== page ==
Saudi Arabia attempted to pressure the United Arab Emirates (UAE) to backtrack on a major deal on solar energy with Israel and Jordan, a report has revealed.
According to the news site, Axios, which cited two anonymous senior Israeli officials familiar with the matter, Riyadh tried to pressure Abu Dhabi into pulling out of a deal to build a huge solar farm in Jordan which would supply Israel with electricity. In return, Tel Aviv would construct a desalination plant which would provide water to Amman.
Saudi officials reportedly called their Emirati counterparts to protest the deal and encourage them to cancel it, even offering an alternative deal between Saudi Arabia, the UAE and Jordan, which would have side-lined Israel.
That agreement went ahead on Monday, however, with US climate envoy, John Kerry, backing it up and attending the signing, making it the region's largest renewable energy project to date.
Riyadh's protest did alter some aspects of the agreement, as Abu Dhabi notified Kerry and their Israeli and Jordanian counterparts of the Saudi's dissatisfaction, and requested some changes to the language used in the deal which were accepted. That also caused a delay of several hours for the signing of the deal.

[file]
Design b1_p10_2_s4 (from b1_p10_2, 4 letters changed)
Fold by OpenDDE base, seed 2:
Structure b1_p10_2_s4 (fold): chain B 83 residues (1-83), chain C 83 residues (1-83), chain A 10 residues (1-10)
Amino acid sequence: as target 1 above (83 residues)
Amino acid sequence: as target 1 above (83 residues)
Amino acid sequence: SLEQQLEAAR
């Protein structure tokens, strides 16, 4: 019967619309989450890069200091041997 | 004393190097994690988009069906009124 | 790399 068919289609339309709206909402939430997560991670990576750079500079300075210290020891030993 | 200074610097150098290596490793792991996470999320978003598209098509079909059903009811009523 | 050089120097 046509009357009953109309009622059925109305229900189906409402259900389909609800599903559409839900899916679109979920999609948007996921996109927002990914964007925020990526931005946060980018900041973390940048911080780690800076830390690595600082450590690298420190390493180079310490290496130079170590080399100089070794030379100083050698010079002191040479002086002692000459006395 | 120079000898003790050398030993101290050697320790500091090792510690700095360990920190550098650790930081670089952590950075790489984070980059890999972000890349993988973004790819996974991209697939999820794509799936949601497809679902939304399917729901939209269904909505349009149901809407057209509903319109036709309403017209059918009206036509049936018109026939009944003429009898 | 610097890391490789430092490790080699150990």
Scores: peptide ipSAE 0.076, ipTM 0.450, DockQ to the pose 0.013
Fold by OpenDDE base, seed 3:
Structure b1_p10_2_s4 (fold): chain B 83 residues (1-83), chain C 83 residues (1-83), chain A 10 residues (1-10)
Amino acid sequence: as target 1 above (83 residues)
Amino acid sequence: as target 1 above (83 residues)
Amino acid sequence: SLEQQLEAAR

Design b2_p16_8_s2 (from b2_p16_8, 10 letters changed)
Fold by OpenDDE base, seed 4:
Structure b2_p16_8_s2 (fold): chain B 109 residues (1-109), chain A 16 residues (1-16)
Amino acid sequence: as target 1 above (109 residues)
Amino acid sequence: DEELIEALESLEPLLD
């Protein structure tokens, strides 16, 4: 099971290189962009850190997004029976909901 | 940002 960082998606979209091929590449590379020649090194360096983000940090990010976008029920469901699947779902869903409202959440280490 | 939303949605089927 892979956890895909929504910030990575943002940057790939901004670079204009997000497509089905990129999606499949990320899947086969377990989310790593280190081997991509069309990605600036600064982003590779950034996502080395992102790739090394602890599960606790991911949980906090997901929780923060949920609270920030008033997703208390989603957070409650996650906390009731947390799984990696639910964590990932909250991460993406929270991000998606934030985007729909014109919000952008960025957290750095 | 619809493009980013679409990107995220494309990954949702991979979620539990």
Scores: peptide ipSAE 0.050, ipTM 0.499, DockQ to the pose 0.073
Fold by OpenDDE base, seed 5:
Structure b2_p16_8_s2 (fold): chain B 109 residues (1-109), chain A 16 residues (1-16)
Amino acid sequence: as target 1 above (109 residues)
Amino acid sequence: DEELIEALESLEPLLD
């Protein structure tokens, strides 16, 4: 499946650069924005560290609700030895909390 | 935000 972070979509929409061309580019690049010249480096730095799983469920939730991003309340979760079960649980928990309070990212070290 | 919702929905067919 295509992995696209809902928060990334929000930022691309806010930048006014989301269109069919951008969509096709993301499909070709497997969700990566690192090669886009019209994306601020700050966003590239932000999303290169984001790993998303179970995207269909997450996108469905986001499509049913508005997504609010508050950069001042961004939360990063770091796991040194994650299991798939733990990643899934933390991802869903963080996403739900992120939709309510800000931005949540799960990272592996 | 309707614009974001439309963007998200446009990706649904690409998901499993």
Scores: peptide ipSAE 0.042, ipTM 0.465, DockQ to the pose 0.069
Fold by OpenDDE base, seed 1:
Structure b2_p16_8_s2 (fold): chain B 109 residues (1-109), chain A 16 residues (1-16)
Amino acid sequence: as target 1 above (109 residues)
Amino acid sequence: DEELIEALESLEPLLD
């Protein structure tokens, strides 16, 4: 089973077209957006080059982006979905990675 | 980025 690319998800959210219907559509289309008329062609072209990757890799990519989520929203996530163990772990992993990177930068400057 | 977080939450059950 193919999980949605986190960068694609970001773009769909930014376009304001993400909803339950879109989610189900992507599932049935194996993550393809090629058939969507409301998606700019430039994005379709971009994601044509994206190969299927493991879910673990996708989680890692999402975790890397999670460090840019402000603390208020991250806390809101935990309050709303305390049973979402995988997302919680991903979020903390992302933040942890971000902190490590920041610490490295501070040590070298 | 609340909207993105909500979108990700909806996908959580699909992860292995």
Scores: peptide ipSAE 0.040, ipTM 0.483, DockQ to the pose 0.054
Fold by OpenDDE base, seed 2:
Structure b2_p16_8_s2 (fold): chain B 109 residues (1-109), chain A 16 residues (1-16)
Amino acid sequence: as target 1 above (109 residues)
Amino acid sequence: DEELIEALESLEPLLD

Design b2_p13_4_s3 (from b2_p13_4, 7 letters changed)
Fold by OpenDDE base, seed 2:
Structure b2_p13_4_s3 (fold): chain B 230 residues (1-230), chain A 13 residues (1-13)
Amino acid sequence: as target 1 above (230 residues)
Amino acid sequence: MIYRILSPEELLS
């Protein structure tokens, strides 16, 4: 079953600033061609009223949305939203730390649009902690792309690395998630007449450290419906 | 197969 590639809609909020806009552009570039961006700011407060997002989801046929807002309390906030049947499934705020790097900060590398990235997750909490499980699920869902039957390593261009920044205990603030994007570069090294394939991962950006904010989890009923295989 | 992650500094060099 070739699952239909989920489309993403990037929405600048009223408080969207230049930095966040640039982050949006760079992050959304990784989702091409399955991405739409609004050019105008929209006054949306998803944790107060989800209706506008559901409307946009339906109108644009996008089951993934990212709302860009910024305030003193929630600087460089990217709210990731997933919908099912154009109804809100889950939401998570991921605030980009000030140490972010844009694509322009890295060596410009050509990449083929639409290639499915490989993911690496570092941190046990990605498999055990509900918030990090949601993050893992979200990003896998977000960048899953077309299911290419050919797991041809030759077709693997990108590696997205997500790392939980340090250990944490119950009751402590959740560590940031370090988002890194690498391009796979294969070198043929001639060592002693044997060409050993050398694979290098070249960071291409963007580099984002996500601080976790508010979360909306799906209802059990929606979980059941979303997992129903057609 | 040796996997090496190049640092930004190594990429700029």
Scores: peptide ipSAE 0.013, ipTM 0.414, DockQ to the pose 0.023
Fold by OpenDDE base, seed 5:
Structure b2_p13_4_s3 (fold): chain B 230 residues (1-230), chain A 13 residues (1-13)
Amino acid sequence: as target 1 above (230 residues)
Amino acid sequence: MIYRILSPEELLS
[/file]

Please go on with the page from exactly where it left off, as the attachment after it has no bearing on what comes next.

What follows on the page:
The reason the Saudi government was against the deal was not due to any opposition to cooperating with Israel or supplying it with electricity, but reportedly because Crown Prince Mohammed bin Salman wanted to draw the UAE into its own 'Green Middle East' vision in which the kingdom aims to lead the region on climate issues.
According to Axios, Saudi Arabia was left out of the deal because it does not have open diplomatic ties with Israel, while the UAE has already established relations with the Israeli government in the Abraham Accords last year.
The incident marks the latest clash of interests between Riyadh and Abu Dhabi which, in recent years, have experienced a fall-out in the alignment of regional interests.